March 6th, 2014

briar

Die schöne Müllerin


Matthias Goerne and Christoph Eschenbach have been performing together for many years, and have developed an extraordinary artistic partnership. Some singers work with an accompanist and it's the singer's show; in much of the best song repertoire that approach will only go so far. Especially so in Schubert, whose songs are as much piano pieces as vocal ones. And, as finely wrought as they are musically, they're often driven by their texts and require both singer and pianist to put the words first. And so, a pair this experienced at deploying their prodigious talents in tandem are well equipped for the journeys of both the individual songs and the cycles.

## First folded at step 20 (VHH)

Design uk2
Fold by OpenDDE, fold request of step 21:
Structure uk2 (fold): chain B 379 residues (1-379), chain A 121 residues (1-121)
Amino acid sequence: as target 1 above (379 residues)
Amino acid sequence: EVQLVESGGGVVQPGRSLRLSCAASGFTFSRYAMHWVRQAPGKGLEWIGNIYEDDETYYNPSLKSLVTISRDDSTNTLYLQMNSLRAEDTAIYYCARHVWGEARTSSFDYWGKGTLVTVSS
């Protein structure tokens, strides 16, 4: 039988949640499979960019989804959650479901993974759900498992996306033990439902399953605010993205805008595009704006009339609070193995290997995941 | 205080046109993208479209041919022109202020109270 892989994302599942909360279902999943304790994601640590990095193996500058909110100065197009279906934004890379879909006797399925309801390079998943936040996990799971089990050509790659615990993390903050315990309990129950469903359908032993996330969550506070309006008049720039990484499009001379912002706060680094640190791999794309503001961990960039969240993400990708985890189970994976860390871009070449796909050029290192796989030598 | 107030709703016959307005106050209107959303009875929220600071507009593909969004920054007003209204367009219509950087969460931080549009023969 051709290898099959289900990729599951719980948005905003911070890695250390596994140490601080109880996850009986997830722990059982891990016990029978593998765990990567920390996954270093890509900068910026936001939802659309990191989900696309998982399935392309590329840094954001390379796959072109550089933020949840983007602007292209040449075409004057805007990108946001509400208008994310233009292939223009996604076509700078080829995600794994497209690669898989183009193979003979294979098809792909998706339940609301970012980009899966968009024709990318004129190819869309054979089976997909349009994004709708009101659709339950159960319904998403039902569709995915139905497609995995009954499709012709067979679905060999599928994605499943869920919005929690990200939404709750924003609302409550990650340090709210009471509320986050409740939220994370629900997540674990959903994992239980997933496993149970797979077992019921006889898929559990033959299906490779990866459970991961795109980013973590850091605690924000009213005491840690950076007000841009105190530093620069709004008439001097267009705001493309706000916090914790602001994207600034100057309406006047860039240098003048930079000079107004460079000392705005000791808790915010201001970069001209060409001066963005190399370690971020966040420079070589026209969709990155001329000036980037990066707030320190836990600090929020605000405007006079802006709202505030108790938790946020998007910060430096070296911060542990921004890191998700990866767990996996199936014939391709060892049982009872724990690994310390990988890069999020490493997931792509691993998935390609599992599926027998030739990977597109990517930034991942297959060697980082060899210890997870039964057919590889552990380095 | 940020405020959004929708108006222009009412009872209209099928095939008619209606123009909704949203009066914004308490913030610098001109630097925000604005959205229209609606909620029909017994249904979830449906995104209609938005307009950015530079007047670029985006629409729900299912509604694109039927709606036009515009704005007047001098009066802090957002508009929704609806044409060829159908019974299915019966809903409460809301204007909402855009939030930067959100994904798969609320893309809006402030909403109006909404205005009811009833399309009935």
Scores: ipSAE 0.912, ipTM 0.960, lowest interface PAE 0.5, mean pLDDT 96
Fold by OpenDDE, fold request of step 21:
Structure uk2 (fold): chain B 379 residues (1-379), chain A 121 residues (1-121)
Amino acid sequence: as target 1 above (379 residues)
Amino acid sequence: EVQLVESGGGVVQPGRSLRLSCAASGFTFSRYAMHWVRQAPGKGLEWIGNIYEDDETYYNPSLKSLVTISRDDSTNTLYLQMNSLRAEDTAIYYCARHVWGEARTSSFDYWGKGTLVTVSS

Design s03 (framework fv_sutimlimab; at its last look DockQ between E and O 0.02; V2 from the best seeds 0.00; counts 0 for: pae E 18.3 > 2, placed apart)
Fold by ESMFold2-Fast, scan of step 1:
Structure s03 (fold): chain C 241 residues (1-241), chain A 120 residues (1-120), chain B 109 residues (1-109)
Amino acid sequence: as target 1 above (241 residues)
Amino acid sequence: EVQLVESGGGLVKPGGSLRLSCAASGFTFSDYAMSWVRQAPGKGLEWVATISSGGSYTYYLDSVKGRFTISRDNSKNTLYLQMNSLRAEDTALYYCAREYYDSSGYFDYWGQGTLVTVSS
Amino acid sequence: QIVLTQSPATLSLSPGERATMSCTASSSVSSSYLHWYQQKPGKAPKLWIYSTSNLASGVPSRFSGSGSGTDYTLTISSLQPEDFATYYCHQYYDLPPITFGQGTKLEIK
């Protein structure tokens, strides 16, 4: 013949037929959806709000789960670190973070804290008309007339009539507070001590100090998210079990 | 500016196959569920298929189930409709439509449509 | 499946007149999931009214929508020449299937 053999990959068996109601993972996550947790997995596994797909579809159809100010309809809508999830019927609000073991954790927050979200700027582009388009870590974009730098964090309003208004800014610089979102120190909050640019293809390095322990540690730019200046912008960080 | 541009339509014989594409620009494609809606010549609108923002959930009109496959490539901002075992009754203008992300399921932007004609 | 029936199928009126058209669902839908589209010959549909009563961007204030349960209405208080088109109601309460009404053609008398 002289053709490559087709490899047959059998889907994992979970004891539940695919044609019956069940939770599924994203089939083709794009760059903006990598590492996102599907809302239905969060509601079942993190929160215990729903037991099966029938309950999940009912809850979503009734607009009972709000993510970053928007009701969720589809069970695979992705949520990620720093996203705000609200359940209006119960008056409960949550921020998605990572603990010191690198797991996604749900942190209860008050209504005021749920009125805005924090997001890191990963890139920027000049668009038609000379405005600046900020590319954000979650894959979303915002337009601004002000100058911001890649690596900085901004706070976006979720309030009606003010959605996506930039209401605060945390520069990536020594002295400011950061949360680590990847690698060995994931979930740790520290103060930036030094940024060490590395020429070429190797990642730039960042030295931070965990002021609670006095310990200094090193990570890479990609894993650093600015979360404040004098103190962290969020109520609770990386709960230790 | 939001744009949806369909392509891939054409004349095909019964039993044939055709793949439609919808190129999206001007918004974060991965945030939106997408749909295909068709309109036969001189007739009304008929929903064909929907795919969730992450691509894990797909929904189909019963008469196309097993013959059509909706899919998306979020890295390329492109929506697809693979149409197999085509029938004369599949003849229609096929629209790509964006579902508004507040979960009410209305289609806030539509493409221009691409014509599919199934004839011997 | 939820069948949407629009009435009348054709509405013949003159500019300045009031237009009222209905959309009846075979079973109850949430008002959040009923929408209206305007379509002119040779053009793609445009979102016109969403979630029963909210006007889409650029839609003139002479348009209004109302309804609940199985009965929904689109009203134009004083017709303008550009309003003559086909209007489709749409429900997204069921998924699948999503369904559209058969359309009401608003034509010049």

The details of note are endless. (But I didn't manage to find words until I was on the bridge, and this kinda peters out, so the examples aren't endless.) The varied burbling vocabulary of water that Eschenbach draws from the piano in the first third of the cycle, dappled with as many different types of light. The supple evenness of Goerne's instrument, and the apparent ease with which he varies its size phrase by phrase. He was a delightful discovery when I first got to know his work nearly 20 years ago (and as I recall, the first time I heard him live was Winterreise, also at Carnegie); he's even more impressive now.